Honours even in Ballybofey but that wasn’t enough for Donegal to retain their Division One status. Yesterday wasn’t what relegated us though, the damage was done in previous weeks at Pairc Ui Rinn and McHale Park. In fact the weekend thankfully saw Donegal get back to a level of performance that brought us success last year. As with most final day league shoot-outs, it was close to Championship pace and in the first thirty-five minutes we played some of our best football of the campaign.
Everything about the game and occasion had a Championship feel to it, from the traffic approaching the Twin Towns to the atmosphere of the crowd inside to the level of play on the field.
Stephen Cluxton’s renowned kick outs were causing Donegal problems early on, each and every one finding a blue shirt. Anytime the home side left a man free on a restart Cluxton found them and time and again quick, short distribution was the ploy.
Michael Murphy moved into a deeper role to stem the tide and while it worked in gaining more possession and a platform around the middle, it resulted in Michael having one of his quieter days at the office. One of his early efforts was blocked and after that he seemed a bit reluctant to shoot, strange for a man who made a stunning 0-13 contribution to his club’s league win over Buncrana last week. His marker and DCU team-mate Johnny Cooper did a wonderful shackling job on him as well, keeping him to 0-3, all from placed balls. Cooper has been an excellent addition to the Dublin panel and looks well placed to nail down a starting spot for their 2013 Championship odyssey.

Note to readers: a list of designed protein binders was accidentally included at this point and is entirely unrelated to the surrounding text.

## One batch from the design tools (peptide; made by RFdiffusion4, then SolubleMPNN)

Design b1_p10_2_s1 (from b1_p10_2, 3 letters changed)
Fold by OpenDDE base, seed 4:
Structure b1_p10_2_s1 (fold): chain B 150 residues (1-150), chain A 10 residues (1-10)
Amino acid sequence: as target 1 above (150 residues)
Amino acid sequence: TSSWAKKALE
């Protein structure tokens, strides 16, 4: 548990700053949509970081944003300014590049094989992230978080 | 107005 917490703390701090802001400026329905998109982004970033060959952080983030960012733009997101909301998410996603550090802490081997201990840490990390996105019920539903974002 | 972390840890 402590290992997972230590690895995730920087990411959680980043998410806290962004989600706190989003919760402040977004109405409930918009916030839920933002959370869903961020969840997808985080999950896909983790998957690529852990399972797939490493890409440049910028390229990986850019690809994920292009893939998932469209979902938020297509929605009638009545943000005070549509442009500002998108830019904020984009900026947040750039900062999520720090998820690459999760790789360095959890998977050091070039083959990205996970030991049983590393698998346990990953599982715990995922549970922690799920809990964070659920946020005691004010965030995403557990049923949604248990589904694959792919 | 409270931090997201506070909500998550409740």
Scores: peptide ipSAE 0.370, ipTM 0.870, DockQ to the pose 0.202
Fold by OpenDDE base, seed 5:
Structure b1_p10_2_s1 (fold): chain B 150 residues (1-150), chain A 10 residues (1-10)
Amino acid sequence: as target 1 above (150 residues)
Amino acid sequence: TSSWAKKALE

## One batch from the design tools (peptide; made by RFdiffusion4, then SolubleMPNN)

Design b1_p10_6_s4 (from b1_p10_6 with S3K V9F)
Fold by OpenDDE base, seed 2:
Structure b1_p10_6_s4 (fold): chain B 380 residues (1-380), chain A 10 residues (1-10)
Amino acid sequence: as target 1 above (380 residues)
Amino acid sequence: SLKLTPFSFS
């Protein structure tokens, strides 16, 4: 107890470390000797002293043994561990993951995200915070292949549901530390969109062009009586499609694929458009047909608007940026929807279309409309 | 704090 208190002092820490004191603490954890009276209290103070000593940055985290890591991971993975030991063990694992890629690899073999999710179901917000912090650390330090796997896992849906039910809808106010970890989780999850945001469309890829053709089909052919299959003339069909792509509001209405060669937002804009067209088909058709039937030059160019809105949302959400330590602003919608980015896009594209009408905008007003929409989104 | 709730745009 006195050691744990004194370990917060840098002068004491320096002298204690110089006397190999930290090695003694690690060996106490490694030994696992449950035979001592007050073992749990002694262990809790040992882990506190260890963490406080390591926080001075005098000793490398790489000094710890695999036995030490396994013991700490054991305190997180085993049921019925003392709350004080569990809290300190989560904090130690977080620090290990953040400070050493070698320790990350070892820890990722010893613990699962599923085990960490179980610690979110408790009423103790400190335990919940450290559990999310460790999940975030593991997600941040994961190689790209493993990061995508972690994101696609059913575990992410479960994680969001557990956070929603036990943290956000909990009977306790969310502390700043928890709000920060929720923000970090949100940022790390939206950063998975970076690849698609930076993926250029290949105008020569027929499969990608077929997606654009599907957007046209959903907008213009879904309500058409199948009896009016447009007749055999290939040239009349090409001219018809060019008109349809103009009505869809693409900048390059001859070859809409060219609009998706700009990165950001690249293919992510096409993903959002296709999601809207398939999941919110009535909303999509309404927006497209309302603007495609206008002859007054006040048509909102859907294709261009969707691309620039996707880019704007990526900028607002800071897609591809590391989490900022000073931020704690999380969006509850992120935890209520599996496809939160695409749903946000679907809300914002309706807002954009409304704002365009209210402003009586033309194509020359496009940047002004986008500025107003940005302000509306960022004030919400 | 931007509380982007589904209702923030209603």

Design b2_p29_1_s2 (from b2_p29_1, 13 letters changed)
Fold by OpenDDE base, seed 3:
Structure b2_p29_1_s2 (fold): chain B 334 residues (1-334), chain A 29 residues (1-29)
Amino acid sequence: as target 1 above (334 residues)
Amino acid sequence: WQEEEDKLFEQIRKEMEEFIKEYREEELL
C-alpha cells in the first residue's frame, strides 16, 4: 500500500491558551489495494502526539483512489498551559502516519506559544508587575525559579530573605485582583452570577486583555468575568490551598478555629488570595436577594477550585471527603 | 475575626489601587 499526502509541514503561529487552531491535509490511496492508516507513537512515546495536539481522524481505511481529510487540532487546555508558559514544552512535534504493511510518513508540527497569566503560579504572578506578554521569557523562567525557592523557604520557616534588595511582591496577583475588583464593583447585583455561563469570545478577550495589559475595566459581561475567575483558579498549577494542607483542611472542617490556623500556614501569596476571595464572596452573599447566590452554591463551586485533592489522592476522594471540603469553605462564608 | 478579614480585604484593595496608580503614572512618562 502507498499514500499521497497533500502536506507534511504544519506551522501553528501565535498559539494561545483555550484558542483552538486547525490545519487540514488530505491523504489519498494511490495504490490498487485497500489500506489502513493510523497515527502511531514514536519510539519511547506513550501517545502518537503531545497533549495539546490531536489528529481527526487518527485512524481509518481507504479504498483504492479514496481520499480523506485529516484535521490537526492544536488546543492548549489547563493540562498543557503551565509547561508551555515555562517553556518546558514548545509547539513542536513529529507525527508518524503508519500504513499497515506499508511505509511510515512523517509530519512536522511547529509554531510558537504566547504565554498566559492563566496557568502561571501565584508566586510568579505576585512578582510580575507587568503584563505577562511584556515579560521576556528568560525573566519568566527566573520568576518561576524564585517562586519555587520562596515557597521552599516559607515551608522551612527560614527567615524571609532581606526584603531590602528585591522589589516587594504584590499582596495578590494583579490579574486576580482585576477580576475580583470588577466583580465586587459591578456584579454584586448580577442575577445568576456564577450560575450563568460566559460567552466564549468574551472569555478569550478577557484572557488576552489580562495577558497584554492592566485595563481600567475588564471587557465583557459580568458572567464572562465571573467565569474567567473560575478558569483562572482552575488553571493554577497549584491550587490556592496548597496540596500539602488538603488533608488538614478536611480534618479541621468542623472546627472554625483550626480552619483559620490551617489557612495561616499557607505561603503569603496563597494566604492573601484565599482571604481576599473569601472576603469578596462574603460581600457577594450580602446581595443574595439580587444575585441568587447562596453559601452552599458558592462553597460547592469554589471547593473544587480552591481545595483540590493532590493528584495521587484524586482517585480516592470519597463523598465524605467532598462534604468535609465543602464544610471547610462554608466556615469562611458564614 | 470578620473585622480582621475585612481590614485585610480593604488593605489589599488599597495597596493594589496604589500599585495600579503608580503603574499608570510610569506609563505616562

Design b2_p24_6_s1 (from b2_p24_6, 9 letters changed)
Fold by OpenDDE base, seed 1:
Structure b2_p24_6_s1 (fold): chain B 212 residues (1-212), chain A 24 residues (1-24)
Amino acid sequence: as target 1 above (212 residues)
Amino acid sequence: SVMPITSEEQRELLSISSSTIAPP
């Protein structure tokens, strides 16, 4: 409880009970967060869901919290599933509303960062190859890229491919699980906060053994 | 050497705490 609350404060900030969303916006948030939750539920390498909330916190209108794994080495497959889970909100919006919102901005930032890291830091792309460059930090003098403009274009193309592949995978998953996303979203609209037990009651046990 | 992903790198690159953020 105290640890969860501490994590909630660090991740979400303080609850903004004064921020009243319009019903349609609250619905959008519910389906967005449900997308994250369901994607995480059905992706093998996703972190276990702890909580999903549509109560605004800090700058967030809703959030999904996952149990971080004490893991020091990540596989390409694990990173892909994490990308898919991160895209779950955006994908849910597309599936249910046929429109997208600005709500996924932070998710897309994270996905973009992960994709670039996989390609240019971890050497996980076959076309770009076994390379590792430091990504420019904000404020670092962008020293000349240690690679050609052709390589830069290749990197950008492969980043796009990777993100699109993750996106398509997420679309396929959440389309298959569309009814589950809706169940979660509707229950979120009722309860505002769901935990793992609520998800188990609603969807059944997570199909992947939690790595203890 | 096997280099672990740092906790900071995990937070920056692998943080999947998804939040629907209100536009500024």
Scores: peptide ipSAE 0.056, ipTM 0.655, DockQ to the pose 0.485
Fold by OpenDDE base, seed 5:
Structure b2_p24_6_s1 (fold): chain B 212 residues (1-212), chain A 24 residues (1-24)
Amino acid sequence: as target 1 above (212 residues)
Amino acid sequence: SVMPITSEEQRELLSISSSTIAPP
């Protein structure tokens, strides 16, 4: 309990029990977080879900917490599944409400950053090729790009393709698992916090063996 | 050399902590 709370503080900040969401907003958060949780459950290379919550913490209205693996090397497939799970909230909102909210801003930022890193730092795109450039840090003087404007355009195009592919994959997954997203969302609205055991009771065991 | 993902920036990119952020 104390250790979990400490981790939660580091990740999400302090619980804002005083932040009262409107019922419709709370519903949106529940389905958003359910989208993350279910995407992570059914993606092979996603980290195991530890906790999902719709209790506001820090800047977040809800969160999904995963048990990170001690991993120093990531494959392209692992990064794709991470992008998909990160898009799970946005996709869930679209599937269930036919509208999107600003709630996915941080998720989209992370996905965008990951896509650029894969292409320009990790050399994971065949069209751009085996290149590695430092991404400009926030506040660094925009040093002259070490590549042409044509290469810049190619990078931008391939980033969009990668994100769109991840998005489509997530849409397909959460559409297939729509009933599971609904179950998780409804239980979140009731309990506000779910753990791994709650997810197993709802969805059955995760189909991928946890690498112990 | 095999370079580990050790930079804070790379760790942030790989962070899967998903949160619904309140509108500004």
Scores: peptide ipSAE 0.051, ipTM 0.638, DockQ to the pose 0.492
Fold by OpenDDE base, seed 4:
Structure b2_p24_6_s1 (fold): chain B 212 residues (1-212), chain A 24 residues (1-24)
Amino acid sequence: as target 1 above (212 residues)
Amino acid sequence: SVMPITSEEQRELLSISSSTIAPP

Mark McHugh’s winter and spring has been interrupted by various niggling injuries and he hasn’t looked himself thus far – yesterday though he looked more like the McHugh of 2012. He played the sweeper/ball carrier role that he has made his own and produced his best display of the league. His marker Darren Daly, tracked him on his sorties back the field but as we’ve seen with numerous teams’ attempts, no particular plan seems to work against the Kilcar man.
As always Jim McGuinness was thinking a few steps ahead and even a few months down the line when selecting his team. Not many teams would throw in two League debutants in an important game like this but Eamon Doherty and Luke Keaney were given their chance and both acquitted themselves reasonably well. There’s a fair chance these sides could meet again in Croke Park at some stage during the summer so by picking some fringe players McGuinness is keeping his opposite number guessing while at the same time widening his own options – everyday is a school day after all.
The bizarre sight of the referee Padraig Hughes being stretchered off in the second half after what appeared a fairly innocuous coming together left the crowd somewhat bemused but that feeling would soon grow to frustration as Michael Duffy assumed whistling duties. Hughes had been consistent throughout, particularly in highlighting fouls for over-carrying for both sides. Duffy was anything but consistent though and some of his calls in the frantic last few minutes left players and supporters alike bemused. Dublin tagged on a few scores from placed balls in the closing stages and at least two of these calls should have gone the other way.
One example was especially frustrating; Luke Keaney made a fine catch in the air inside his own 13m line and was pulled down as he made his descent but instead of awarding a free out Duffy waved play on; Dublin gained possession as Keaney tried to release as he lay on the ground and only a superb save from Paul Durcan, one of many he produced on the day, prevented a goal.